HEADS UP program raises awareness

About Student Athletes and Concussion

School sports encourage teamwork, build lasting friendships and create wonderful memories. They also can cause various degrees of injury, concussions being among the most dangerous.

The CDC’s HEADS Up program offers specific guidelines to coaches and parents for helping prevent traumatic brain injury (TBI) or concussions, in student athletes. The program also provides fact sheets for young athletes with clear concise information defining what a concussion is, what are signs of a concussion, and why students should report their symptoms rather than attempt to “play through” them.

Did you know:

It’s estimated that as many as 3.8 million concussions occur in the USA per year during competitive sports and recreational activities; however, as many as 50% of the concussions may go unreported.

Sports and recreation-related concussions are a leading cause of TBI-related emergency department visits among children and teens.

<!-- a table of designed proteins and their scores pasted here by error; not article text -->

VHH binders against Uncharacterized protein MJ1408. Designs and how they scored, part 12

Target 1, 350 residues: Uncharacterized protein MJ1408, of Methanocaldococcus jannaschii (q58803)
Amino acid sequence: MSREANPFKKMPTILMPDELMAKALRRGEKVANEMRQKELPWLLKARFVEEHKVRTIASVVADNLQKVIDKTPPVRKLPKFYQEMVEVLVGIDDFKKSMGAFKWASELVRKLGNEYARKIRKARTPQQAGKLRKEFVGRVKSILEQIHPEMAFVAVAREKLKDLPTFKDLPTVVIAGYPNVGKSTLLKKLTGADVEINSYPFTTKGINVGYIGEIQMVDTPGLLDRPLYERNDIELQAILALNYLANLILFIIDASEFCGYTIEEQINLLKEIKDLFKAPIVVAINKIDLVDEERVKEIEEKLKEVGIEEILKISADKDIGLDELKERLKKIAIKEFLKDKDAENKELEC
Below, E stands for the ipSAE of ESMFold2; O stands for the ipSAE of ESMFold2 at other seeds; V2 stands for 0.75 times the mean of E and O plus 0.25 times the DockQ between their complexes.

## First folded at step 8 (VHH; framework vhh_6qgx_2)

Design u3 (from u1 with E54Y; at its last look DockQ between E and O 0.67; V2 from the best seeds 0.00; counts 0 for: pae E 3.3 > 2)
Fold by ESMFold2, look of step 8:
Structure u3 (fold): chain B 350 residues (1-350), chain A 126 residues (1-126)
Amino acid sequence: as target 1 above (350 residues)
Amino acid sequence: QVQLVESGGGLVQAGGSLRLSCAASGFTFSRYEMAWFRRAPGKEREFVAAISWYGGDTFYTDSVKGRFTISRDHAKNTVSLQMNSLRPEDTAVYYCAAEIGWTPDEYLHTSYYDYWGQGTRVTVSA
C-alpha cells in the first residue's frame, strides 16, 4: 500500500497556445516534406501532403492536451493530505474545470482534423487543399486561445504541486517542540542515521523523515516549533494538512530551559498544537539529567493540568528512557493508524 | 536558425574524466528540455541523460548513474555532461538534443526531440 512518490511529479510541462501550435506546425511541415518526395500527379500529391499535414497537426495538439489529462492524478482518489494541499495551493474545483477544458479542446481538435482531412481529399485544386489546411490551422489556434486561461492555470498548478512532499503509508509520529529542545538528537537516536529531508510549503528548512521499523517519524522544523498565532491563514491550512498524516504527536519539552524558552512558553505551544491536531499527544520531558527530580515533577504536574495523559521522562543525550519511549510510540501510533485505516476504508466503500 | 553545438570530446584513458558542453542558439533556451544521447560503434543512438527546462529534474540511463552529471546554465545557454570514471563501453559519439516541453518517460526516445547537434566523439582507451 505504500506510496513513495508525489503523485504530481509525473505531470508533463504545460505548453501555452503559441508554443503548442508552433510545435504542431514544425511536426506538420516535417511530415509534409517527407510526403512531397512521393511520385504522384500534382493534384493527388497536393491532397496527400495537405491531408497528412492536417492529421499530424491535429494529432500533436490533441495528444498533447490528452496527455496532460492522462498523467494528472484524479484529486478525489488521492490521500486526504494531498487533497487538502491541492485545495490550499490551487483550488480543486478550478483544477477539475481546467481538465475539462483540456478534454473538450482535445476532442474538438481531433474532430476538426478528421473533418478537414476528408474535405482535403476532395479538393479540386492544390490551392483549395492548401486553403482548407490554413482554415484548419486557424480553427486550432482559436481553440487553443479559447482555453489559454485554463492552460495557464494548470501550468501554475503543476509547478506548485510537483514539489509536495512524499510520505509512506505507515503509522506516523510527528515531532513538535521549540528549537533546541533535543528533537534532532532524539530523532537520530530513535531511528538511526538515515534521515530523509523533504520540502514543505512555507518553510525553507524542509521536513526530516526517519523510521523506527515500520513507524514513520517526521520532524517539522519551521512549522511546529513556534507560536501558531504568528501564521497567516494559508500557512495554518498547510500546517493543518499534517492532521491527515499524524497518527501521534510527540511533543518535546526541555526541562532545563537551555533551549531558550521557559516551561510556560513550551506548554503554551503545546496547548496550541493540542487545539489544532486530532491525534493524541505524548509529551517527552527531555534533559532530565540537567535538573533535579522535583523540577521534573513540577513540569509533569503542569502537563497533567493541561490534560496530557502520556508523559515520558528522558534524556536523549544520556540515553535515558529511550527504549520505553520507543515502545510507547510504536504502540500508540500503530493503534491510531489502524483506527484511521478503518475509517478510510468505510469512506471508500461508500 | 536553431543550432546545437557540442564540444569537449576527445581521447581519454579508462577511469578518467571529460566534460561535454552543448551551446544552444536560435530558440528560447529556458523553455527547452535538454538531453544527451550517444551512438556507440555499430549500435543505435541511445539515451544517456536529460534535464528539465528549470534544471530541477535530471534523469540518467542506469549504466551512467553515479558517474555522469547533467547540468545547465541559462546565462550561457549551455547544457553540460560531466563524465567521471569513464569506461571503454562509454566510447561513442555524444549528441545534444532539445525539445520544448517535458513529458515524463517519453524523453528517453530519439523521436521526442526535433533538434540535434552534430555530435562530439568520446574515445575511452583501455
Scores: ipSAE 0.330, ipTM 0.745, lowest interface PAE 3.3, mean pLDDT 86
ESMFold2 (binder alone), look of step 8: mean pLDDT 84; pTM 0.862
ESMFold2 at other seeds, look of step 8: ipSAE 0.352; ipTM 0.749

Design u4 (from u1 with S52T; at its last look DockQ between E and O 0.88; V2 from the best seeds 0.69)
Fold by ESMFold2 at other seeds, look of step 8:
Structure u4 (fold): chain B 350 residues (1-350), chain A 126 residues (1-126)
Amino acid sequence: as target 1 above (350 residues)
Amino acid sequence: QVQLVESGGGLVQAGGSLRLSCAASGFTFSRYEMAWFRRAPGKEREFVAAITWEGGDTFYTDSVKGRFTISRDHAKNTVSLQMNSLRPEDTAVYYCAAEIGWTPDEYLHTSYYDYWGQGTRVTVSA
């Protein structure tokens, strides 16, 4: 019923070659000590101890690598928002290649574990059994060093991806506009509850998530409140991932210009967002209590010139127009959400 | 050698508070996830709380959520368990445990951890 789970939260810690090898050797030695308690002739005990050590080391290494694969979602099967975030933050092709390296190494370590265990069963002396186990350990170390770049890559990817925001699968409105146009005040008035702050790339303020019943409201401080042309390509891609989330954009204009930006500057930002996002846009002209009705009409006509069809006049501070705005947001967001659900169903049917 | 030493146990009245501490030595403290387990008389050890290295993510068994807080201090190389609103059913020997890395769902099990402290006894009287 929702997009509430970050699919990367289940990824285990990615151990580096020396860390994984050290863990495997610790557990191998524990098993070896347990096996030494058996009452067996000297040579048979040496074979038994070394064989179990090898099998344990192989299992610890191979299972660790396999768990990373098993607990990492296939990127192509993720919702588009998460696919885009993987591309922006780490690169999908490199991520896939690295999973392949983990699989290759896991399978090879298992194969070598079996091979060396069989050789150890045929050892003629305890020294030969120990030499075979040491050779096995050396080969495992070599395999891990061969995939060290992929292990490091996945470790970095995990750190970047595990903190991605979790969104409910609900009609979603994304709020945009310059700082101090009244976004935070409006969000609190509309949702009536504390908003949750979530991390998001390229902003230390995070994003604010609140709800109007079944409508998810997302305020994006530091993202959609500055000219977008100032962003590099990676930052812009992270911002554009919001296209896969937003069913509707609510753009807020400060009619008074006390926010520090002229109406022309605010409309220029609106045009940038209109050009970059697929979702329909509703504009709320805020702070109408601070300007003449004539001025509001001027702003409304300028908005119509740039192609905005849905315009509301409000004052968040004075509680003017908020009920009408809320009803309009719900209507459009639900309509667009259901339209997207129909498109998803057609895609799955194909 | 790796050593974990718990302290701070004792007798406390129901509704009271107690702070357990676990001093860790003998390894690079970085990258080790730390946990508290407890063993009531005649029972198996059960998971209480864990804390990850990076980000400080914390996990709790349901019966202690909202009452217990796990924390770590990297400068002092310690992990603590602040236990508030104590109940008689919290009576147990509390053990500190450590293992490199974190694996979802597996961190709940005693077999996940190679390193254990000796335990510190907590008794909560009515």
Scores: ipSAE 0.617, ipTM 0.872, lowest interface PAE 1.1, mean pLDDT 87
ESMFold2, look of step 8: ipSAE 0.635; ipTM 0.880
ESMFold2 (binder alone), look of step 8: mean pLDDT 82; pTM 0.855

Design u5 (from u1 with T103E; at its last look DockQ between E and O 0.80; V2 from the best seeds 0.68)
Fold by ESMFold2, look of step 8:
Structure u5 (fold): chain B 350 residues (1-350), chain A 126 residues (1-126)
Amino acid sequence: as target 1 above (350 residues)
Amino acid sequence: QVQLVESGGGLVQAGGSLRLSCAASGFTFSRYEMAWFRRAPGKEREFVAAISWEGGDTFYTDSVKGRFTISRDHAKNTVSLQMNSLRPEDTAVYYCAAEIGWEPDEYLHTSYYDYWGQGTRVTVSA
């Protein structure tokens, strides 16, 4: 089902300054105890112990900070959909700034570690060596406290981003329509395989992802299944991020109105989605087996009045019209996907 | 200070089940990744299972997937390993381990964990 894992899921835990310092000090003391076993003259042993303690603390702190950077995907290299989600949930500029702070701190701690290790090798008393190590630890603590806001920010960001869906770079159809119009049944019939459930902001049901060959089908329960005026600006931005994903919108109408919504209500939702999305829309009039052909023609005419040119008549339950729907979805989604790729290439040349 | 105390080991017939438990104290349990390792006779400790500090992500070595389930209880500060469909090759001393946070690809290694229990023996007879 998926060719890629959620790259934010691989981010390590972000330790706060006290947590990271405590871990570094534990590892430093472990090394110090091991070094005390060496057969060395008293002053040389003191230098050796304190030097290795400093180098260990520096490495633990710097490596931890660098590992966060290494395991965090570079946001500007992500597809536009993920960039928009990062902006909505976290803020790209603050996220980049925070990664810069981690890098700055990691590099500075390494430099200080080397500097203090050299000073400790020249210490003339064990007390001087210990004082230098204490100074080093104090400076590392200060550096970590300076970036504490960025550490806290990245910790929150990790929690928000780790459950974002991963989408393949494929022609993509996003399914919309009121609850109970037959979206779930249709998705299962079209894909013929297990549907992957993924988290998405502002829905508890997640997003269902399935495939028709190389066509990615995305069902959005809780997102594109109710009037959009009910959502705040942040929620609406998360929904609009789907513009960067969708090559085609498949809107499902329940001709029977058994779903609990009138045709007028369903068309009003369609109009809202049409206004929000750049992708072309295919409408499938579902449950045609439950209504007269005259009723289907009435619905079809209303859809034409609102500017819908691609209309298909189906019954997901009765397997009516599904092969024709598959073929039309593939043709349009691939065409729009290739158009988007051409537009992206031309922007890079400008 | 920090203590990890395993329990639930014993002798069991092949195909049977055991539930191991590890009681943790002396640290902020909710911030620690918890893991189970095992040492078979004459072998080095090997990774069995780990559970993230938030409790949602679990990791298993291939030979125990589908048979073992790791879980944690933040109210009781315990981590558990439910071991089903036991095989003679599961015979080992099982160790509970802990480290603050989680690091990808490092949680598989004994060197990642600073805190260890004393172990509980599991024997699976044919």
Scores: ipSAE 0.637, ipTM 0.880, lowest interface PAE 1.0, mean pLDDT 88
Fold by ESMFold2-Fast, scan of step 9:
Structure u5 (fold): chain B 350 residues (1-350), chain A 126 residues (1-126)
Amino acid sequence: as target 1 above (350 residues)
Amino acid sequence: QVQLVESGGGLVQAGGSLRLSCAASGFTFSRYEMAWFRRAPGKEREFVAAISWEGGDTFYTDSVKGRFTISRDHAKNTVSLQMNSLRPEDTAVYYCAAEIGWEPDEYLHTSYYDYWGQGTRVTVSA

Children and teens make up approximately 70% of all sports- and recreation-related concussion seen in the emergency department.

Organized sports where most student injuries include football, baseball and softball, basketball and soccer. Lacrosse is also being increasingly identified as a sport associated with a high risk of TBI or concussion.

What exactly is a concussion? The CDC defines it as a type of traumatic brain injury—or TBI—caused by a bump, blow, or jolt to the head or by a hit to the body that causes the head and brain to move rapidly back and forth. This sudden movement can cause the brain to bounce around or twist in the skull, creating chemical changes in the brain and sometimes stretching and damaging brain cells. If not treated properly, and depending on the injury’s severity, a concussion can have a lasting affect on a young person’s brain and continued neurological development.

What can you do to prepare your student athlete for team sports? Make sure they wear the proper helmet for their particular sport. Helmets should be:

Well maintained

Age appropriate

Worn consistently and correctly

Appropriately certified for use

Even with a helmet, it is important for your child or teen to avoid hits to the head.

For more information about concussions, sport-specific helmets, and the HEADS UP program, go to www.cdc.gov/headsup.